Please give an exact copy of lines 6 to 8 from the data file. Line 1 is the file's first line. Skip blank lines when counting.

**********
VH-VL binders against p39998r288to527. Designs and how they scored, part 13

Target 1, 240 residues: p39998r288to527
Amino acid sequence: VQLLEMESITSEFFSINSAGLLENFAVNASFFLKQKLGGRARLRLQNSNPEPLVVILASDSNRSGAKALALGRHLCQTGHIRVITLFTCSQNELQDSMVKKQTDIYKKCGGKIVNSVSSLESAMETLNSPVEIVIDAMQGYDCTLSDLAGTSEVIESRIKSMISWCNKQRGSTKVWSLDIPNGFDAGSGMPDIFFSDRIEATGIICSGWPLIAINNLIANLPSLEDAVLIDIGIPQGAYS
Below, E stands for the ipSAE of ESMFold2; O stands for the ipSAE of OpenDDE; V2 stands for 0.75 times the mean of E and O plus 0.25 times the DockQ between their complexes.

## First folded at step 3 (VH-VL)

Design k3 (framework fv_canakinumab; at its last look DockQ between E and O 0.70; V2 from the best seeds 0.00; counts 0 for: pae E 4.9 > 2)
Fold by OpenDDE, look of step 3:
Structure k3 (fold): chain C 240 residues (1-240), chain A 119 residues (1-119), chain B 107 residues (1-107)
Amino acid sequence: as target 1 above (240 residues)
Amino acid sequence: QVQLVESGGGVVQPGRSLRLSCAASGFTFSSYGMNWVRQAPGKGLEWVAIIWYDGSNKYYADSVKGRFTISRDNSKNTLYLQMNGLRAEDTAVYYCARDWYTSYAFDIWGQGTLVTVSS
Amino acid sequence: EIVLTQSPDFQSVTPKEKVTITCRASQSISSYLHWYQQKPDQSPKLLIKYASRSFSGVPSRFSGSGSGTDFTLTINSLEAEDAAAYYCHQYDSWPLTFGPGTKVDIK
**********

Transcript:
Design k3 (framework fv_canakinumab; at its last look DockQ between E and O 0.70; V2 from the best seeds 0.00; counts 0 for: pae E 4.9 > 2)
Fold by OpenDDE, look of step 3:
Structure k3 (fold): chain C 240 residues (1-240), chain A 119 residues (1-119), chain B 107 residues (1-107)